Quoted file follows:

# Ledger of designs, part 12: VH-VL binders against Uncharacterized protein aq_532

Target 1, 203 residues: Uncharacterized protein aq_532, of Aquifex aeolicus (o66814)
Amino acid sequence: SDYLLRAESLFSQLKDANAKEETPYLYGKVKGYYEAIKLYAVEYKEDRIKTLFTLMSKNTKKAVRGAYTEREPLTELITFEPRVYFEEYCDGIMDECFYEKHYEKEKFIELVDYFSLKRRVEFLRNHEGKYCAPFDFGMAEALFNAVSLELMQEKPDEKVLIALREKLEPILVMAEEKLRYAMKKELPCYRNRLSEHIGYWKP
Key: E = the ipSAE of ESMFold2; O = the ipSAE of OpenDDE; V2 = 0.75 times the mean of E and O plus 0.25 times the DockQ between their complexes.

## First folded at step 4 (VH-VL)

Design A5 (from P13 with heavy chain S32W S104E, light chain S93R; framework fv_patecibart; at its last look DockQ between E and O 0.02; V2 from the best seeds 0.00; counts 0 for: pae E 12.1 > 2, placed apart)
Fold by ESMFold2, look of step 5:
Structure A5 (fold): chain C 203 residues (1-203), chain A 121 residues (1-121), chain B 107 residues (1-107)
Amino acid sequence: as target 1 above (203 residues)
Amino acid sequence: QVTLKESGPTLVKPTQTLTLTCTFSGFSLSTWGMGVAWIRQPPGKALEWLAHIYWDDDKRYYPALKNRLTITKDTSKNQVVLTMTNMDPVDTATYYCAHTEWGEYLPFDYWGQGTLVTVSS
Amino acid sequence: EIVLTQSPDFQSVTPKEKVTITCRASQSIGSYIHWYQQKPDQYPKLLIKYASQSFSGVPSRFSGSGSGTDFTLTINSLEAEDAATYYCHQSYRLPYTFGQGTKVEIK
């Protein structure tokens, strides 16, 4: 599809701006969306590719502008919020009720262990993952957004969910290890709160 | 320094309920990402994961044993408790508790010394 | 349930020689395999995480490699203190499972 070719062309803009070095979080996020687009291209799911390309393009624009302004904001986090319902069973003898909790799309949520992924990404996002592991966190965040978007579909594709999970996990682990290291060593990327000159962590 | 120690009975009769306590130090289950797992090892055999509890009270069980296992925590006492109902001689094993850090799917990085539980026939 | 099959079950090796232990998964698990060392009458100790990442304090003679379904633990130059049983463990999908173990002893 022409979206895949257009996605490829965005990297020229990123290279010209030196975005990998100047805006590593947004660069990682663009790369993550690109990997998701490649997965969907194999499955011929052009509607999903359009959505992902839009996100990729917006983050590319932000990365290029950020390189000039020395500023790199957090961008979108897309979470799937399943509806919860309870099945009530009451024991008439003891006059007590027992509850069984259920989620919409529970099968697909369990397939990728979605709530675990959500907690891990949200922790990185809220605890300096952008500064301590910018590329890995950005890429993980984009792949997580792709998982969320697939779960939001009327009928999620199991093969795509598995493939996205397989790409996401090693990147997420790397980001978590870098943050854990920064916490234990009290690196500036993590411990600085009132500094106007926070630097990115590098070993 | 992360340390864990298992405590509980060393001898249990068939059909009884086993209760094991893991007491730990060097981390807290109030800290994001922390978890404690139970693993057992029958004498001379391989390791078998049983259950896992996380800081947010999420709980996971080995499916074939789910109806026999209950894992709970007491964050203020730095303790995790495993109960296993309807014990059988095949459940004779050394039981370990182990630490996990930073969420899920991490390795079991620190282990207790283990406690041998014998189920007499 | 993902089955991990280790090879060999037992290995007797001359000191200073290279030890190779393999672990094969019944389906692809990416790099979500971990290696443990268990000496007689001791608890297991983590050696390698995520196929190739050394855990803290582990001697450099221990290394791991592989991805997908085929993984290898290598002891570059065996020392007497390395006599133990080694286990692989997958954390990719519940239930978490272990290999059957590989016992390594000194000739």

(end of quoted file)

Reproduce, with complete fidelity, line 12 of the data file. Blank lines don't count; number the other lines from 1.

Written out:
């Protein structure tokens, strides 16, 4: 599809701006969306590719502008919020009720262990993952957004969910290890709160 | 320094309920990402994961044993408790508790010394 | 349930020689395999995480490699203190499972 070719062309803009070095979080996020687009291209799911390309393009624009302004904001986090319902069973003898909790799309949520992924990404996002592991966190965040978007579909594709999970996990682990290291060593990327000159962590 | 120690009975009769306590130090289950797992090892055999509890009270069980296992925590006492109902001689094993850090799917990085539980026939 | 099959079950090796232990998964698990060392009458100790990442304090003679379904633990130059049983463990999908173990002893 022409979206895949257009996605490829965005990297020229990123290279010209030196975005990998100047805006590593947004660069990682663009790369993550690109990997998701490649997965969907194999499955011929052009509607999903359009959505992902839009996100990729917006983050590319932000990365290029950020390189000039020395500023790199957090961008979108897309979470799937399943509806919860309870099945009530009451024991008439003891006059007590027992509850069984259920989620919409529970099968697909369990397939990728979605709530675990959500907690891990949200922790990185809220605890300096952008500064301590910018590329890995950005890429993980984009792949997580792709998982969320697939779960939001009327009928999620199991093969795509598995493939996205397989790409996401090693990147997420790397980001978590870098943050854990920064916490234990009290690196500036993590411990600085009132500094106007926070630097990115590098070993 | 992360340390864990298992405590509980060393001898249990068939059909009884086993209760094991893991007491730990060097981390807290109030800290994001922390978890404690139970693993057992029958004498001379391989390791078998049983259950896992996380800081947010999420709980996971080995499916074939789910109806026999209950894992709970007491964050203020730095303790995790495993109960296993309807014990059988095949459940004779050394039981370990182990630490996990930073969420899920991490390795079991620190282990207790283990406690041998014998189920007499 | 993902089955991990280790090879060999037992290995007797001359000191200073290279030890190779393999672990094969019944389906692809990416790099979500971990290696443990268990000496007689001791608890297991983590050696390698995520196929190739050394855990803290582990001697450099221990290394791991592989991805997908085929993984290898290598002891570059065996020392007497390395006599133990080694286990692989997958954390990719519940239930978490272990290999059957590989016992390594000194000739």